How did this experience change you as a person?
This experience helped me become the woman I am today.  I see life differently than most..I don’t worry about the “little things” so to speak, I focus on life and happiness on a large scale, not the small day to day trials and tribulations that we often have in life.  I learned to appreciate every thing in this life no matter how small.  There are still moments today almost ten years later when just simple things like the ability to flush the toilet, or open the refrigerator, or taking a hot bath are the simplest sweetest pleasures.  I appreciate the friends and family I have, I appreciate the fact that I can get up and go to work everyday and work towards improving my life constantly.  I cherish my life, I appreciate my life, and I will never stop trying to better my life.

Can you share a bit about your life now? What are you up to?
I am married to Andrew, and we are raising our son and trying to teach him and help him to be the best person he possibly can.  I manage a small business and spend time with friends and family whenever possible.  We have a wonderful full life that isn’t perfect by any means, but it’s perfect for us!  I try to inspire others with my story when I can, I try to remind people to cherish the small things they have and not worry so much about what they don’t.  I am happier than I have ever been in my life and I know that is because of what I endured, and learned during the 9 years I spent in prison.

Do you have any regrets?
People ask me that often… I regret so much the pain and sorrow I put my family through, all the worry that they had to endure.  I regret never getting to see my Grandfather again before he passed away and  being able to show him that I was finally OK in life.  I am not proud of the choices I made or where they led me, but I can say with 100% conviction that while I am not proud of who I WAS I am very proud of who I AM. I proud of who I am as a woman, a wife, a mother, a daughter, a sister and a friend.  I know that I over came what I needed to in order to be a better person, and that I do not regret at all.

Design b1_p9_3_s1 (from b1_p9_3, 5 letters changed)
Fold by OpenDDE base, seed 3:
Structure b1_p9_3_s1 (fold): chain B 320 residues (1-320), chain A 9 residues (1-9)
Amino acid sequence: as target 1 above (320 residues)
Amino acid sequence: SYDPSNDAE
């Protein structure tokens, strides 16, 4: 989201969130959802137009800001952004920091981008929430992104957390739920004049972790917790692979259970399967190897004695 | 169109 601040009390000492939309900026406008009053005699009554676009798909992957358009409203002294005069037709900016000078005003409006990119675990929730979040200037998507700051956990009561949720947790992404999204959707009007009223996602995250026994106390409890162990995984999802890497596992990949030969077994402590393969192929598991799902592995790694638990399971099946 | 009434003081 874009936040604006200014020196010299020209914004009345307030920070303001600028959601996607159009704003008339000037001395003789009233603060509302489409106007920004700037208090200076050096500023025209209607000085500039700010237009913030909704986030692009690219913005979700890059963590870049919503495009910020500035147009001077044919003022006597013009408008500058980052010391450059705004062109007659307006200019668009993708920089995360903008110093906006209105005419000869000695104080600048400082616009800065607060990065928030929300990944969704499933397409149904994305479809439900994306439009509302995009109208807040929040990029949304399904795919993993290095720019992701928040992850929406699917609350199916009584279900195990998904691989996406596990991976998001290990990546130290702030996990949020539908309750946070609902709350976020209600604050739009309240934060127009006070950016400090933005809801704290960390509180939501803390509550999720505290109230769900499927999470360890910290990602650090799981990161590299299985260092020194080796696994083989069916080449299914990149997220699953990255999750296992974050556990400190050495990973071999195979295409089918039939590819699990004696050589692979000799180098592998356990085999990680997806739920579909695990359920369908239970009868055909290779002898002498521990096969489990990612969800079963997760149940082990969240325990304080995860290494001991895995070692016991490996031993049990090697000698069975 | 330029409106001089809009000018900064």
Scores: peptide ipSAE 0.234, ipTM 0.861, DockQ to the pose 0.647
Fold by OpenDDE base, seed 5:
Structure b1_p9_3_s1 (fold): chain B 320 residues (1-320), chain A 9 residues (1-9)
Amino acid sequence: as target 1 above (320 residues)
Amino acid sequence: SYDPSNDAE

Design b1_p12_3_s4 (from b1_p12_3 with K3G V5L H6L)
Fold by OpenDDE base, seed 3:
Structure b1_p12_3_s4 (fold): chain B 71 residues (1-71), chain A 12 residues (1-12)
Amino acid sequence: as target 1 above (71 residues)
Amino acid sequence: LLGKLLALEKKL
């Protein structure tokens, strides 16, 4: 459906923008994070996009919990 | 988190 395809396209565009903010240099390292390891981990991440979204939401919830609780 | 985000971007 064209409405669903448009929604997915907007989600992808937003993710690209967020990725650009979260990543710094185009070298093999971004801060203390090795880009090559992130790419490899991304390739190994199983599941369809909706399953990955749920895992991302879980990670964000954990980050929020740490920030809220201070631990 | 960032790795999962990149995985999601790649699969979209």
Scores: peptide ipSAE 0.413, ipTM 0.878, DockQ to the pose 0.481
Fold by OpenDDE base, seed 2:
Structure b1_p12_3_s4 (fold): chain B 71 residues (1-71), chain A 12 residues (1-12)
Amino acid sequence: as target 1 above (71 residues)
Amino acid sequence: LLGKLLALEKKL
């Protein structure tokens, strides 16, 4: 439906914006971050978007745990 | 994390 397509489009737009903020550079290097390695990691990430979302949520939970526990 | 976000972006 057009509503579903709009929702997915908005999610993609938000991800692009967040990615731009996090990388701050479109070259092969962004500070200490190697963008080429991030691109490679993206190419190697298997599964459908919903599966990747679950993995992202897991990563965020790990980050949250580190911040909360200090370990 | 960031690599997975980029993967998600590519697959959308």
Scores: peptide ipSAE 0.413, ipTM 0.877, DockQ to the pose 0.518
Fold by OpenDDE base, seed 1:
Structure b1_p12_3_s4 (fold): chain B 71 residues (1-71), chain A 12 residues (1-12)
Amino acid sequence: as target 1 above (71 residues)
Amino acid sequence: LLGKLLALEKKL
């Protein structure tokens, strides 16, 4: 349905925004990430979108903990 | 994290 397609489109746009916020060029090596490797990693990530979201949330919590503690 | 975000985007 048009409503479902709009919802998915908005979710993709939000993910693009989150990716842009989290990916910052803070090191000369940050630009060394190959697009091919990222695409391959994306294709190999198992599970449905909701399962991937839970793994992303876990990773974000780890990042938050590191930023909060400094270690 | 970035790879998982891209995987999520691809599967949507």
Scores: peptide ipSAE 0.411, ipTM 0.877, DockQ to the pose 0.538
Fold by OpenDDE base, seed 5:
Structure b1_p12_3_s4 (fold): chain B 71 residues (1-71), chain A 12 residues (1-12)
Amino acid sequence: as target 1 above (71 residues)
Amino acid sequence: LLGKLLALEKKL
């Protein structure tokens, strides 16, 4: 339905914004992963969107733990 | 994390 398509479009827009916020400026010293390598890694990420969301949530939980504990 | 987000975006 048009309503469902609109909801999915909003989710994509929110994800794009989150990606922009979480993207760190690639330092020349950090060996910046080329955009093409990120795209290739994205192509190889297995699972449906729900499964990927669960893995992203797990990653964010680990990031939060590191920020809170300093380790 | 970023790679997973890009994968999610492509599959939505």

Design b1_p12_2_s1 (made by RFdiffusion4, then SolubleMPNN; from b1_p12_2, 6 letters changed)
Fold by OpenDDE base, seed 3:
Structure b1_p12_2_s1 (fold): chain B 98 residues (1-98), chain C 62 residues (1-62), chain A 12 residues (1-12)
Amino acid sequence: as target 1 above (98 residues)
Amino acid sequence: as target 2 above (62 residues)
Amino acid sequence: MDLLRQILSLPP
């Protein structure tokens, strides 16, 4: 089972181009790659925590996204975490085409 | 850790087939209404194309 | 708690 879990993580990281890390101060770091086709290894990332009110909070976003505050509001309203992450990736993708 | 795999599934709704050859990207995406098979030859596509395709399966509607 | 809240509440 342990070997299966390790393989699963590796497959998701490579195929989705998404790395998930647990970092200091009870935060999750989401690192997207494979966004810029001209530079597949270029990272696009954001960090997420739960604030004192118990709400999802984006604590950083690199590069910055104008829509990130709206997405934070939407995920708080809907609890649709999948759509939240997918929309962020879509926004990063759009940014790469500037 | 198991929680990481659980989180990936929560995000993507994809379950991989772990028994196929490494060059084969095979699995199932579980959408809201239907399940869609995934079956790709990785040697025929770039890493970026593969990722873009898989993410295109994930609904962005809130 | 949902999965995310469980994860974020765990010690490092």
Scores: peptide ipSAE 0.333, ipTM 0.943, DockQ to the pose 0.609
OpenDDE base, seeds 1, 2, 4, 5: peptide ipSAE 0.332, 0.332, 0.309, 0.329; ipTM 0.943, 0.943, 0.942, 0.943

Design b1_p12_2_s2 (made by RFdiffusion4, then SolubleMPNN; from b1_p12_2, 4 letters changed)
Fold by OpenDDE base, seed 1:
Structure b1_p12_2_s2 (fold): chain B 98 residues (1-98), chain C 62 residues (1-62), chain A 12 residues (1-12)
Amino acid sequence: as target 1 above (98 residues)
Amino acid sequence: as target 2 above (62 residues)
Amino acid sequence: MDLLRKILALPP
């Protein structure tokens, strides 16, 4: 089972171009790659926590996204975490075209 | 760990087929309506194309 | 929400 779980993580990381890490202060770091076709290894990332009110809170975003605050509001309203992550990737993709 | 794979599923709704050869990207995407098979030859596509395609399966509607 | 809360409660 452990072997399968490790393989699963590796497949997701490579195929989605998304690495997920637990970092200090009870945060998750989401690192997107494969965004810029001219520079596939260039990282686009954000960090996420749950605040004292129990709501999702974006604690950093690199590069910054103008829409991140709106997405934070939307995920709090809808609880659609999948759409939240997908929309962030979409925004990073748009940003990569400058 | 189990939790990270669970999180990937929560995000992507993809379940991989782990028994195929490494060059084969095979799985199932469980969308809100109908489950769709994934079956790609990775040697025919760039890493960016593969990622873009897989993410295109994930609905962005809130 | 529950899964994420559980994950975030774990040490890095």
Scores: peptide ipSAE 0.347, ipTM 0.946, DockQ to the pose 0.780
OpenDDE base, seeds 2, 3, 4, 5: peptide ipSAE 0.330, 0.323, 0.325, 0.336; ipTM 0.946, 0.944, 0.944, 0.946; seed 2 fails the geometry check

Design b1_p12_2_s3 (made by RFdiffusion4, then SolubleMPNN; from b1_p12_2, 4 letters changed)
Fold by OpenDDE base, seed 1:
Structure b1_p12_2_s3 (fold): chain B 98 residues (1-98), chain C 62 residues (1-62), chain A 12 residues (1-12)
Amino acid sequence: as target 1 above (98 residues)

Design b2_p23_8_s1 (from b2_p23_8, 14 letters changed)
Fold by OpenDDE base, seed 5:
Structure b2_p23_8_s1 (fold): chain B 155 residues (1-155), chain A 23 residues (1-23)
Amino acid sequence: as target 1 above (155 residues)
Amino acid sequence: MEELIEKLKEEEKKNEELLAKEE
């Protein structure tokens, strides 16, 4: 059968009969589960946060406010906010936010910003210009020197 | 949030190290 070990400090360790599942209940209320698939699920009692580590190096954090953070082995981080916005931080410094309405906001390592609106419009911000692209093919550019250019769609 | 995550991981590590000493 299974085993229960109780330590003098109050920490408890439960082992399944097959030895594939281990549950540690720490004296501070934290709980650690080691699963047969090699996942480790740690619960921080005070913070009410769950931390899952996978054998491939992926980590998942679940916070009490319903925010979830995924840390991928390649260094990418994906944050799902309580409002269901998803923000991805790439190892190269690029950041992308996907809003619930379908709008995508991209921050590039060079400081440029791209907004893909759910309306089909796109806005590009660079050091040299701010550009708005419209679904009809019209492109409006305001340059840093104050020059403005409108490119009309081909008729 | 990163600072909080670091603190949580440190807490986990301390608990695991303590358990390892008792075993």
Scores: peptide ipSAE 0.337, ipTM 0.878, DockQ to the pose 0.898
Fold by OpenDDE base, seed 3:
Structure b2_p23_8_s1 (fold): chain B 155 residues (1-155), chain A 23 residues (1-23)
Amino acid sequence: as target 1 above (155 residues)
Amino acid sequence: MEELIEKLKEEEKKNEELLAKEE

Comments

  1. JanaLee Jones
    Falcon, MO
    August 28, 2012, 12:22 pm

    Speaking as somebody who knew you as a teenager, and some of the things you had to endure then, I am so proud of you. When you sent the friend request on FB and asked if I remembered you it amazed me because I had been asking others about you and nobody seemed to know where you were or what you were up to. Now that I do know I am so much more then happy we re-connected. You inspire me, Angela; and I know I am not the only one.

  2. Johny
    BKK
    August 29, 2012, 3:48 am

    Well, it was a prison after all. You didn’t expect it to be a restaurant or hotel, did you? Prison sucks! so is life in prison. But it serves its purpose for being a place for those who ‘deserve’ them.

  3. mrskailuakona
    Kailua Kona HI
    August 29, 2012, 4:19 am

    Keep the faith Angela. What a heartwarming story I can’t wait to see it on Locked Up Abroad. I wonder HOW you finally got out of the Thai prison serving only 9 years? Isn’t life sweet that you cherish the smallest things like you said plus having the ability to smell a flower, walk on a beach, walk outside, take a bath to finally be free? Not everyone would survive so what doesn’t kill you makes you stronger.
    Myself after surviving a medical nightmare conc: my Make A Wish daughter here I am living my dream in Hawaii. I am so happy you finally found happiness to be married with a son you are truly blessed. So lucky you inspire others to stop and appreciate life which is truly unpredictable. Sometimes we question is there a God with so much pain Angela you know there is the day you flew home from your nightmare in Thai.

  4. EKK
    THAILAND
    August 29, 2012, 4:42 am

    Thank you for sharing your stories and nightmare in Thailand prison. To be honest and frank, jain is not a paradise and a place for good people to live and survive. If so, we, all will be right there. How lucky you were to be jailed in Thailand, if Singapore or Malaysia; definitely you don’t have a chance to share a story. Please learn the lesson from mistake and move forward not criticize what you have passed. I wish you have success and endeavor in long run.

  5. Amy Yang
    UK
    August 29, 2012, 5:38 am

    Dear Angela

    Drugs is illegally for all countries in the world even the big country like USA or small country like Thailand. We are human who shall recognize to resist by anyway.
    If you understand, you must not do anything to bring you go into the prison.

    Which country allow you legally carry drug, USA ?

    You maybe love Cambodia prison. If you want to try, please do it again in Cambodia…….

  6. Prison is not HOME.
    Thai in Switzerland
    August 29, 2012, 6:04 am

    You made illegally in Thailand. You asked to get comfortable prison in Thailand. Prison is not HOME, it is the place for punishment.

    If you did the same in Singapore, you have no chance to stay alive!

    If every prison is comfortable, you have a good and hot food. Why do people need to scare to do illegally?

  7. N
    Bangkok
    August 29, 2012, 6:23 am

    Well, I would like to tell you that the prison is not a pleasant place and we all know that. It is good enough that you was caught in Thailand. If you happen to deliver drugs to Malaysia or Singapore you wouldn’t even have a chance to keep you life not to mention come out and complain about our prison. I would like to say that I am Thai and I paid load for taxes to keep someone as bad as a drug deliverer as you in our prison even the foods are bad, still it’s from our money. If you don’t like it, you shouldn’t even think about messed up here.